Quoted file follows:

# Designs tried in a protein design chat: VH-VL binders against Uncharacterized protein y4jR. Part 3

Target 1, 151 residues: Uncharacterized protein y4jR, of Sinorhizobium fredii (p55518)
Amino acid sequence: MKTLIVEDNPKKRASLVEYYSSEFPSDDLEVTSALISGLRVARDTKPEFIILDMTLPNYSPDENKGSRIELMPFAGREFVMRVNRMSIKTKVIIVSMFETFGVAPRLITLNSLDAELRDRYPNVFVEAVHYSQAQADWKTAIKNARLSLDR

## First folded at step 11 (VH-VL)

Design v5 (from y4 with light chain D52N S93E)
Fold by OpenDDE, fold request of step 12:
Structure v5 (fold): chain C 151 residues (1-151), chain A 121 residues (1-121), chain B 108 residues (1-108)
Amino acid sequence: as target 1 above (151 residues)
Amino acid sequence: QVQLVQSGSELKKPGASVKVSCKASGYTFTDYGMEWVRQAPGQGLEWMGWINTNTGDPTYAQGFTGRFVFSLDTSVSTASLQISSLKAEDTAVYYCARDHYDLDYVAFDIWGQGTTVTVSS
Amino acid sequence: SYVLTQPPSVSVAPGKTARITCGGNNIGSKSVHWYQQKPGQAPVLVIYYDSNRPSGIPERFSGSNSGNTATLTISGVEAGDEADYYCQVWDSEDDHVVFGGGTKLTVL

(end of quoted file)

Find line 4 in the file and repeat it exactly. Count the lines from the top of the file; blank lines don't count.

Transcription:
## First folded at step 11 (VH-VL)